Bitcoin (BTC) is painfully close to recording an ominous first in its 14-year history: its premiere “death cross” on the weekly price chart.
Two major moving averages (MA) are about to converge: its 200-week and its 50-week. Technical analysis suggests it is extremely bearish for the 50-week MA to cross below a 200-week MA — hence the “death” part.
Death crosses are lagging indicators. The pattern is typically used by investors and traders as a signal that a trend change from bullish to bearish is about to, or has, taken place.
Bitcoin switched from a heady bull market to a stifling bear market sometime in late 2021 or early 2022 — the impending death cross would solidify that switch and mark the most visceral reversal in its history.
Bitcoin narrowly avoided a death cross back in November 2015 (the early days of a bull run), when just $9.96 separated the 50-week and 200-week MAs ($9.96 was about 2.6% of bitcoin’s price at the time).
As of 12:50 am, ET, just $115 separated the two. That’s just 0.5% of bitcoin’s price — its closest ever point.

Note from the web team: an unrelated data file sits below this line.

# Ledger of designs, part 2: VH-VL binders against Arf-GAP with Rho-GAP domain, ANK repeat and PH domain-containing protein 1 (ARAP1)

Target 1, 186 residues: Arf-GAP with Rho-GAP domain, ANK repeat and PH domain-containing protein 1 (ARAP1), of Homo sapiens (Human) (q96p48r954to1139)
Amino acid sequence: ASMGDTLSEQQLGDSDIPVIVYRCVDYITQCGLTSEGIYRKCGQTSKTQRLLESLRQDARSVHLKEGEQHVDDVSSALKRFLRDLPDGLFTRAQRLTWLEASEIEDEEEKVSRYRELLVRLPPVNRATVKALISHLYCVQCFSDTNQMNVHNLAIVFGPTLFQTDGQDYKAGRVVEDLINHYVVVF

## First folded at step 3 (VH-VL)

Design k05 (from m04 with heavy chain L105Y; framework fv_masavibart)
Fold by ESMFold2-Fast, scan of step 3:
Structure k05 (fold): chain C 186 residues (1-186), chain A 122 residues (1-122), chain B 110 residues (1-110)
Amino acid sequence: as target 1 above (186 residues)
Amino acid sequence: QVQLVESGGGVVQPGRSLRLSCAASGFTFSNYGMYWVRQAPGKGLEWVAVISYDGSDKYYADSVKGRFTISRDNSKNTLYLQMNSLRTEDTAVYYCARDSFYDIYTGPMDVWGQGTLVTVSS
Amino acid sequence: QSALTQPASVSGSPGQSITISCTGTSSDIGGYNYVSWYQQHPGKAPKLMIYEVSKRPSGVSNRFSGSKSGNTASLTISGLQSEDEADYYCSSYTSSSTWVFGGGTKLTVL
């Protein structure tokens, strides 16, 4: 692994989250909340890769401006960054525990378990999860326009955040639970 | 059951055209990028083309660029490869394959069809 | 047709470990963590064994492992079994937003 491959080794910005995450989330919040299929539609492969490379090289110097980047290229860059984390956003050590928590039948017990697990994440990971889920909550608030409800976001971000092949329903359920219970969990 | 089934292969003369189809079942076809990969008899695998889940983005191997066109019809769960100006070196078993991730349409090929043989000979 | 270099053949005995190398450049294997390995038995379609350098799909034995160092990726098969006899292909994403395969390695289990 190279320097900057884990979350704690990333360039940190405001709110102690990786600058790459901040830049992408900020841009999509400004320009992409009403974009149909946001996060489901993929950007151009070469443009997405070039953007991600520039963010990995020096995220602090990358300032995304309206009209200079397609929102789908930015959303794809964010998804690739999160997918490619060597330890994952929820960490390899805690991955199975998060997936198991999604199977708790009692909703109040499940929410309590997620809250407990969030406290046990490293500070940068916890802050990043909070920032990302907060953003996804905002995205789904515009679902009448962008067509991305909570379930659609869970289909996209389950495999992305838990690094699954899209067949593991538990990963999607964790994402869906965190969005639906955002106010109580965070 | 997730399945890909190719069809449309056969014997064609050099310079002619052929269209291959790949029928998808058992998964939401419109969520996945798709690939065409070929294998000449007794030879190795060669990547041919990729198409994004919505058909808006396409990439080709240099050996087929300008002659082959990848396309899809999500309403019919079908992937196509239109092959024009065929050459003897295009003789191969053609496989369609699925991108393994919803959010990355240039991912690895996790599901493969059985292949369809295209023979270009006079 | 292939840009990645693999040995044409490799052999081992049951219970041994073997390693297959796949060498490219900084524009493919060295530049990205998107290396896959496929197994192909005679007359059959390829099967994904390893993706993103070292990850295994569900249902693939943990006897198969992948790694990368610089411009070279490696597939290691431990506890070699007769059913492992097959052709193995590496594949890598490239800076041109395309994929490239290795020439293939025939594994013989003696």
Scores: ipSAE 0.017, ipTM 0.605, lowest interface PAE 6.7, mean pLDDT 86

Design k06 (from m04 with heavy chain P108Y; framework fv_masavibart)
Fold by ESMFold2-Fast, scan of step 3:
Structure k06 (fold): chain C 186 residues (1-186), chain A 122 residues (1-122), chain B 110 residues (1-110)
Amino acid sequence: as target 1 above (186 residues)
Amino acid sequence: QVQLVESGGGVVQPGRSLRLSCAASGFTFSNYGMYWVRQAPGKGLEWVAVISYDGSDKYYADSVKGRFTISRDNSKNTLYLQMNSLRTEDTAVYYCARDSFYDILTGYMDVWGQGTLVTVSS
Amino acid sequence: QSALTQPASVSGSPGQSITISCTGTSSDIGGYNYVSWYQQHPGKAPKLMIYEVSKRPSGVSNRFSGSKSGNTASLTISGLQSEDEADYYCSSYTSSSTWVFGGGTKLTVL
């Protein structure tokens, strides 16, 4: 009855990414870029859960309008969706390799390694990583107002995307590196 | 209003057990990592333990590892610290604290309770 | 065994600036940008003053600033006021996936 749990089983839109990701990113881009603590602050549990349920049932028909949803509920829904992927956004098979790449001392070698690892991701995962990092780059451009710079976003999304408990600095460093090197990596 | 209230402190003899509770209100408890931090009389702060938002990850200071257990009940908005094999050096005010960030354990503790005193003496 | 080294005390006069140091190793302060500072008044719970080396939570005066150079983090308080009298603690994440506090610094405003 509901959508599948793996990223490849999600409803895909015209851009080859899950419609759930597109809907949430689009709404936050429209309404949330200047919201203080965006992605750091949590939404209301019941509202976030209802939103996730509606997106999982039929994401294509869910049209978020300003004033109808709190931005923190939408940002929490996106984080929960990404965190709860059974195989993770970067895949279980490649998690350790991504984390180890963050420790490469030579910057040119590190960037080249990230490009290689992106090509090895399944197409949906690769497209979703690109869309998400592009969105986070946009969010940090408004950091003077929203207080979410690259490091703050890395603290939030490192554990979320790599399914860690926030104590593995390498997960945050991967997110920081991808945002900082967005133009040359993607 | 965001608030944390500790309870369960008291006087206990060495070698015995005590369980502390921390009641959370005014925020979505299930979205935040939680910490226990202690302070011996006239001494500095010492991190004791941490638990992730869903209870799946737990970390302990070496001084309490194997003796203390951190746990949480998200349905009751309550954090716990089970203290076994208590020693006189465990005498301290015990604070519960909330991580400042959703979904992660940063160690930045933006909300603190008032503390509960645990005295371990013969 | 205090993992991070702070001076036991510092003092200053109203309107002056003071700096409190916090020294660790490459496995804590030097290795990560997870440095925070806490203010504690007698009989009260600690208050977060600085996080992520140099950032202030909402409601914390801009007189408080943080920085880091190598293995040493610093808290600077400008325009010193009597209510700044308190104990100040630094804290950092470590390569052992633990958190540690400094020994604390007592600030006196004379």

Death crosses can be seen on any asset chart. Following the bursting of the dotcom bubble — in Sept. 2001 — the S&P 500 printed such a pattern about a year and a half after the index peaked. Prices eventually bottomed out 300 days later.
It’s important to note that technical analysis should not be used in isolation. And depending on who you ask, technical analysis is either useful or junk science (Blockworks requested comments from three different analysts about the death cross — all declined to weigh in on technical analysis).
Still, charting remains popular in crypto circles as there’s often little else to go on (fundamental analysis remains elusive in crypto compared to traditional equities, which boast price-to-earnings, price-to-book ratios and other useful metrics).
Ether (ETH), on the other hand, is still some ways from printing such a melancholic pattern. Although it has seen a weekly death cross before: in June 2019, one and a half years after 2017-2018 bull market topped out.
Some 18 months later, ETH’s 200MA and 50MA would conversely cross “bullish” in December 2020 with a so-called “golden cross” — the opposite of a “death cross.”
Crypto sprung back to life around the same time.
It’s not all gloom and doom for bitcoin. Chartists are right now frothing over a supposedly bullish golden cross on bitcoin’s daily moving averages, which occurred earlier this week, proving technical analysis can be a “glass-half-full-half-empty” discipline.
David Canellis contributed reporting.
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